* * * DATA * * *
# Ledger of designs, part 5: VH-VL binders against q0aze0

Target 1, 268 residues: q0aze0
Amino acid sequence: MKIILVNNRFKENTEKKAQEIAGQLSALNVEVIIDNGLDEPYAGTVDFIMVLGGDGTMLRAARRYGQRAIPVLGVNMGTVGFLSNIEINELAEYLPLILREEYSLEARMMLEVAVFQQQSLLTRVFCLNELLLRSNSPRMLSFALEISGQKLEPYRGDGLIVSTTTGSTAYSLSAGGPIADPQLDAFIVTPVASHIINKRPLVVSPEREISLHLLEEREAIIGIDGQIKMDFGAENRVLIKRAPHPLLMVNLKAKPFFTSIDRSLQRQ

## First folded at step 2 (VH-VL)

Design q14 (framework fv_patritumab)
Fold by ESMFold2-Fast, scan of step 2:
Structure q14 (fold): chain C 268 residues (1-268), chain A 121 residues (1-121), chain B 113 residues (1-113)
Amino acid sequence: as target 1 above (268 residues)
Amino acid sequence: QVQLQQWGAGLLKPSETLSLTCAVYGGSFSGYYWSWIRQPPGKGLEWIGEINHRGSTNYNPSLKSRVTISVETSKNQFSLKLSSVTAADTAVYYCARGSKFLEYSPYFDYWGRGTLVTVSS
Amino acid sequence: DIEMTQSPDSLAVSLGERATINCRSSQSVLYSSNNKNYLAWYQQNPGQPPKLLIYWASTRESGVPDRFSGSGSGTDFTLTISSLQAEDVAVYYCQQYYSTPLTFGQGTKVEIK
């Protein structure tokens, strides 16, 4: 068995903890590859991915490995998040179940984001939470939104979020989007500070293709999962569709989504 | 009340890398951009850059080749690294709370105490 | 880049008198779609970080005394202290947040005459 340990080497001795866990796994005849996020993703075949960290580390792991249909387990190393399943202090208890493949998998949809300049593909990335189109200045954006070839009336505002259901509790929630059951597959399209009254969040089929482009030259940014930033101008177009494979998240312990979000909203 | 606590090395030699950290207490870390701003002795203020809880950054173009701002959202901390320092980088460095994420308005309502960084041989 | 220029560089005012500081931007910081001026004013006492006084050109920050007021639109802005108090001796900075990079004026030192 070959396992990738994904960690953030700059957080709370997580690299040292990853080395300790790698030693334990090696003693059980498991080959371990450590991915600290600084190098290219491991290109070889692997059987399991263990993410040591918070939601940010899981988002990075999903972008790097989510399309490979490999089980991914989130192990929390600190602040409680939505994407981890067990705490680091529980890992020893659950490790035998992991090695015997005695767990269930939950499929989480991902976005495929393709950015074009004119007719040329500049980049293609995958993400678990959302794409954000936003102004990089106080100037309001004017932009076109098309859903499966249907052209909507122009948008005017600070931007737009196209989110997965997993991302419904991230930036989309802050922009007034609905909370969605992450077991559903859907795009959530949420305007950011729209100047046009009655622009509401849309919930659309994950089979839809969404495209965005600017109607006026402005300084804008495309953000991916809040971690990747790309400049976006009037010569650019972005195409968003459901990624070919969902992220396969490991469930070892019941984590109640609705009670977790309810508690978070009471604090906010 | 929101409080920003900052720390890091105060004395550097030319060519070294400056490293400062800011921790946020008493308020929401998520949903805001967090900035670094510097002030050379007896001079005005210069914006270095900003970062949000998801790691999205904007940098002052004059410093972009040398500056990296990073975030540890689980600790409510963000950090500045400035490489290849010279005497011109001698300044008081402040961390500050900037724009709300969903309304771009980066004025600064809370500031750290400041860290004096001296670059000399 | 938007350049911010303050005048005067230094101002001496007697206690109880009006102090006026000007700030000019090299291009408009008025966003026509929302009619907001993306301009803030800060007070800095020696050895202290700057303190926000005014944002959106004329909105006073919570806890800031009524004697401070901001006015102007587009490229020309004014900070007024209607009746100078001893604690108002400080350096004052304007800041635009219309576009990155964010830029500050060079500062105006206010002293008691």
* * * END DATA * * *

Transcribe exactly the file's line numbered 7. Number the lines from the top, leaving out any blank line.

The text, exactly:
Structure q14 (fold): chain C 268 residues (1-268), chain A 121 residues (1-121), chain B 113 residues (1-113)